Melankomas, or Melancomas, of Caria was a boxer, winner of the 207th (ancient Roman) Olympiad in 49 AD. He was known for his athleticism, good looks, and brave heart. He became legend for his boxing style; he would totally avoid the punches of the other boxer without throwing any himself. Reputedly, he never lost a match or was struck by an opponent. For other uses, see Caria (disambiguation). ... 2004 Armed Forces Amateur Boxing Championships, held in 2003. ... Roman or Romans has several meanings, primarily related to the Roman citizens, but also applicable to typography, math, and a commune. ... An Olympiad is a period of four years between two celebrations of the Olympic Games. ... For other uses, see number 49. ...
Greek orator Dio Chrysostom explains the boxing style of Melankomas in Discourse 29. However it is unclear how accurate this account may be as Dio uses hyperbole. His descriptions make Melankomas sound more like a balletdancer than a boxer. Dio also indicates that Melankomas was scandalously connected with the Emperor Titus. Dio or Dio Chrysostom (c 40 AD - c 120 AD) was a Greek orator, writer, philosopher and historian of the Romans in the first century. ... A hyperbole, largely synonymous with exaggeration and overstatement, is a figure of speech in which statements are exaggerated or extravagant. ... A performance of The Nutcracker ballet Ballet is the name given to a specific dance form and technique. ... A contemporary dancer rehearsing in a dance studio Dance generally refers to human movement either used as a form of expression or presented in a social, spiritual or performance setting. ... This is about the emperor of ancient Rome. ...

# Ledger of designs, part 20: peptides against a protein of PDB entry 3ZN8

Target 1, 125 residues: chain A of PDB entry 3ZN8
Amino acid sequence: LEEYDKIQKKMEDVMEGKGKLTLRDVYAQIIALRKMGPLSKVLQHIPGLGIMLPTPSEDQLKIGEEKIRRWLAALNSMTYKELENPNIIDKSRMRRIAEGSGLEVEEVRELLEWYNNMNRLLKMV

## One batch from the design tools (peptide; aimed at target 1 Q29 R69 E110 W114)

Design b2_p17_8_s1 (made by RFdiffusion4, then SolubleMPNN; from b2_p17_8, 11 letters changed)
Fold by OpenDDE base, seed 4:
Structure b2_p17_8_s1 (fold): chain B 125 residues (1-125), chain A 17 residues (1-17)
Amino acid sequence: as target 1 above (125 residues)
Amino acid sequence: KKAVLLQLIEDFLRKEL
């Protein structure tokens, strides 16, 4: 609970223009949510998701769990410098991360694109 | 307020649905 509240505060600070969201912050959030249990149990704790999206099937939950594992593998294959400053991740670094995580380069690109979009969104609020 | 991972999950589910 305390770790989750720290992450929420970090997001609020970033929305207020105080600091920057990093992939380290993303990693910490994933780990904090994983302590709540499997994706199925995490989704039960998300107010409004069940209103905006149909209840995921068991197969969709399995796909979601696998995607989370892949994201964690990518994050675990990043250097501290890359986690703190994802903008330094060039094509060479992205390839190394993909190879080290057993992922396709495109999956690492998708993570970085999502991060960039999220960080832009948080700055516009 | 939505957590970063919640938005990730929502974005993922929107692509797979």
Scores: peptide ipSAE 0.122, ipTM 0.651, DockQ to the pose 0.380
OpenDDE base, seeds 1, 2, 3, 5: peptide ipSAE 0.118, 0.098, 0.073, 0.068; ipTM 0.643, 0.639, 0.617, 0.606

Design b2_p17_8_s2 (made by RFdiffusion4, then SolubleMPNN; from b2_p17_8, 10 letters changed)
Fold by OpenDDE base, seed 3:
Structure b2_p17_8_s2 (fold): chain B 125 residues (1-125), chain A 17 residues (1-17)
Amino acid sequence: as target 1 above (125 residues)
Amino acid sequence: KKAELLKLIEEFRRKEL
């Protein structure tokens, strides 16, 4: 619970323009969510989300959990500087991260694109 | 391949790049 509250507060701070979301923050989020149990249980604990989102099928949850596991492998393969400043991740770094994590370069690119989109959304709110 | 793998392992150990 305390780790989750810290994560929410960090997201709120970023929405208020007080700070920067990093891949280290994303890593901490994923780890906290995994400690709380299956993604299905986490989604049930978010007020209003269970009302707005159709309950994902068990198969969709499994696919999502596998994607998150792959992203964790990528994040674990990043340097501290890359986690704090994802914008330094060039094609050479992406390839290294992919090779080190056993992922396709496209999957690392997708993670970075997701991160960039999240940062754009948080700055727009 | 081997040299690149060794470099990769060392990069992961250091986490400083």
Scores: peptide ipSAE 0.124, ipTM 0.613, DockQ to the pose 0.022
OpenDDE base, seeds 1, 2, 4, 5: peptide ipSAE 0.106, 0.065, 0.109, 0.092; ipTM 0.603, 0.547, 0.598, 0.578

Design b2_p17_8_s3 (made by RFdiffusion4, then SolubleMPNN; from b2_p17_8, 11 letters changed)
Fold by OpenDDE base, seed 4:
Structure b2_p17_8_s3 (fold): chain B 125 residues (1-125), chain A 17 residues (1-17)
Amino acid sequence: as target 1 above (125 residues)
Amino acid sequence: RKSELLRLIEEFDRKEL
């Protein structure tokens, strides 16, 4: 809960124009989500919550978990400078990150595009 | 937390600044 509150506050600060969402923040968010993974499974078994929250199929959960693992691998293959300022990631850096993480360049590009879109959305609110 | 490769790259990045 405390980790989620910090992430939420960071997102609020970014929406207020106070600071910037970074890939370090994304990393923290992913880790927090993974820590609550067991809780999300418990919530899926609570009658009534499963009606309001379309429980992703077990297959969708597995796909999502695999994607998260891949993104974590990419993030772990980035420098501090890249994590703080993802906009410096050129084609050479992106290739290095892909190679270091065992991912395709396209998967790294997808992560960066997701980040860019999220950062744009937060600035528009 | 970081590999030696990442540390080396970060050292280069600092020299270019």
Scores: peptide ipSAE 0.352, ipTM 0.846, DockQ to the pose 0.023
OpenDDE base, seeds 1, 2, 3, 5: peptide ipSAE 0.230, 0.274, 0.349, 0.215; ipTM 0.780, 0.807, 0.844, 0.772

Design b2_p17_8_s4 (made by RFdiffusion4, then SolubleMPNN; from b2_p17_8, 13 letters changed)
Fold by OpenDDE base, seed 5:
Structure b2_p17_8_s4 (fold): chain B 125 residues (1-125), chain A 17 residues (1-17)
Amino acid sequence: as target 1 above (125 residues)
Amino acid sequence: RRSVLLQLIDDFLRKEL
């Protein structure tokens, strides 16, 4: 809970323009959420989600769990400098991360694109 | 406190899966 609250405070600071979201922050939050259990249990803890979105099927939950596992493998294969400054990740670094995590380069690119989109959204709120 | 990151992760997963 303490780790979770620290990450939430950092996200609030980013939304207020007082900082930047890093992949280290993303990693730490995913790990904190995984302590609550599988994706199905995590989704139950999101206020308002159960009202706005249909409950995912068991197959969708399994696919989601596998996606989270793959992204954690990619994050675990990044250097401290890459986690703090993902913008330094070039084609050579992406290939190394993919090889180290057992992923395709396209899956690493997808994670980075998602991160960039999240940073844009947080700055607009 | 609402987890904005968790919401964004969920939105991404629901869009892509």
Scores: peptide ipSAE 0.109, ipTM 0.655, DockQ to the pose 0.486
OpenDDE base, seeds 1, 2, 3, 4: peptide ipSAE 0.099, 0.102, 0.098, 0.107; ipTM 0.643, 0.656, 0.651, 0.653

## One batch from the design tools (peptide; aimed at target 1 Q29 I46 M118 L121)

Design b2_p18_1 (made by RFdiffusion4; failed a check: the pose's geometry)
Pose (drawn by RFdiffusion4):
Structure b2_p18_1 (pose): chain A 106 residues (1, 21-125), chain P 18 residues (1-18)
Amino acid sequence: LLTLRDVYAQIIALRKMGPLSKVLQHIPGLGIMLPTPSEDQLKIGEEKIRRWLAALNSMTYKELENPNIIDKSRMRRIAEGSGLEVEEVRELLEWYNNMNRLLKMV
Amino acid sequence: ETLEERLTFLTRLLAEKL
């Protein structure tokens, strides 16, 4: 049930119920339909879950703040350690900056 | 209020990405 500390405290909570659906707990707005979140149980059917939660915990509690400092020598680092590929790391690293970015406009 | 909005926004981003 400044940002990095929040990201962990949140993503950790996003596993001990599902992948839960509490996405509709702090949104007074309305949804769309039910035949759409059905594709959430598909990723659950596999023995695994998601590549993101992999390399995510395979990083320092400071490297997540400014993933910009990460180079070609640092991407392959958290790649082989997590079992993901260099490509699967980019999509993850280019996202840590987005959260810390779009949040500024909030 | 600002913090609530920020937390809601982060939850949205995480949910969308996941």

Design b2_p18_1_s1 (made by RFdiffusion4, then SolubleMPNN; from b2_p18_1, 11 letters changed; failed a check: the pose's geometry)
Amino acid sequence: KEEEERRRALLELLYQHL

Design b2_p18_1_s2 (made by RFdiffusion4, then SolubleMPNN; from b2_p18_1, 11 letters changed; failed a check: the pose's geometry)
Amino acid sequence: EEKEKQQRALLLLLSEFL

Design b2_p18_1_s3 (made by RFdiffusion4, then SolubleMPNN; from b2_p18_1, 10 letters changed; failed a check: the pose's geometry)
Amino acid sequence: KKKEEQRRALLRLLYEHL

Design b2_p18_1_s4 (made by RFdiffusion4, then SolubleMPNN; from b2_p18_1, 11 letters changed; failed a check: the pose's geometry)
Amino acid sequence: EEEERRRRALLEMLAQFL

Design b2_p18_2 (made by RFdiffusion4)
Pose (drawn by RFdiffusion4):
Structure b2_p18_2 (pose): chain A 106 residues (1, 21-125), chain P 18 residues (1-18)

Dio also indicates that Melankomas was scandalously connected with the Emperor Titus.
Melankomas of Caria (http://www.perseus.tufts.edu/Olympics/melan.html) Melankomas of Caria (Berlin mirror) (http://perseus.mpiwg-berlin.mpg.de/Olympics/melan.html) - from the Perseus Digital Library, Department of the Classics (http://ase.tufts.edu/classics/), Tufts University (http://www.tufts.edu/).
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